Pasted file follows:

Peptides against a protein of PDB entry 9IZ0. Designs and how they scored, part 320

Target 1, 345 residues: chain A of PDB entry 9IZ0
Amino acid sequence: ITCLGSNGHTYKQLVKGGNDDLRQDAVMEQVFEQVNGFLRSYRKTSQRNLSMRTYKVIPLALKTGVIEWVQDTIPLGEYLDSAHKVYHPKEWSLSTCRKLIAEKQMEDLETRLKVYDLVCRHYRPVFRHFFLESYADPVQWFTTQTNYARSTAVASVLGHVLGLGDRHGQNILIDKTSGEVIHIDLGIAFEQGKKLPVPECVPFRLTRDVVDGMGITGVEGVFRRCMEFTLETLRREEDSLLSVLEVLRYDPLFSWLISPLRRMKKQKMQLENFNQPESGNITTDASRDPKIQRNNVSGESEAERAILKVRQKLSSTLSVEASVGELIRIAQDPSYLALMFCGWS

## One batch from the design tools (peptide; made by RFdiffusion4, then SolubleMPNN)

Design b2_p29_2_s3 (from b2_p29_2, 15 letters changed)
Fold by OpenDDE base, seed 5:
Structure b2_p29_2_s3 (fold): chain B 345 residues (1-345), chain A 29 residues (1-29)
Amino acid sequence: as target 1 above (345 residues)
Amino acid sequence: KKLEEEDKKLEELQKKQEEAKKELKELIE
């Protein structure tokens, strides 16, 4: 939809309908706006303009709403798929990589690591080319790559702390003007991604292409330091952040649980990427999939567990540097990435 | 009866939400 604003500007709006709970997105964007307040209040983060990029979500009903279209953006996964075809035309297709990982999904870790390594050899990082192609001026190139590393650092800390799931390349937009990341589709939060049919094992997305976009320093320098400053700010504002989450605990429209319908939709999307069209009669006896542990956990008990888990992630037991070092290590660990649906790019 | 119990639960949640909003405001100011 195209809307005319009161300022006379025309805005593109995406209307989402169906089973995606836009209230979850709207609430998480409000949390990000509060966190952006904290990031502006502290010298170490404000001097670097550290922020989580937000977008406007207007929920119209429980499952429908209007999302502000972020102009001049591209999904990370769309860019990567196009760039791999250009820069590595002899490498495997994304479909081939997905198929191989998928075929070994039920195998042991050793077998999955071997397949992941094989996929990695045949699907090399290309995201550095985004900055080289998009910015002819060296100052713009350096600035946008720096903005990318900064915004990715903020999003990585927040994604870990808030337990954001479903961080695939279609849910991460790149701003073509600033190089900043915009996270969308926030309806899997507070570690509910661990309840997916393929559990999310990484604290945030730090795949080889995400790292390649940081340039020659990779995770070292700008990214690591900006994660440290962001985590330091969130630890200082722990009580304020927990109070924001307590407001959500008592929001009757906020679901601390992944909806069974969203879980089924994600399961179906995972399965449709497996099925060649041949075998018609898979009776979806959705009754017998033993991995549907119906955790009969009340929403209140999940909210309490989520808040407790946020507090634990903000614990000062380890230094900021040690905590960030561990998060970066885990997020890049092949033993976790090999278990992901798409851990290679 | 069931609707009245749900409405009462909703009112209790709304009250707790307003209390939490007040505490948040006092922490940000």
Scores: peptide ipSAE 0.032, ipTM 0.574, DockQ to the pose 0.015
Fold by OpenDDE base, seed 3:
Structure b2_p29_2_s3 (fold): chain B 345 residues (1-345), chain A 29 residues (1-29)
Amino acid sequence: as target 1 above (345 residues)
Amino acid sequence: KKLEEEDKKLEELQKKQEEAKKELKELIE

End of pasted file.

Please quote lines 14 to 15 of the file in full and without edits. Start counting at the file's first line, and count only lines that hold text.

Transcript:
Amino acid sequence: as target 1 above (345 residues)
Amino acid sequence: KKLEEEDKKLEELQKKQEEAKKELKELIE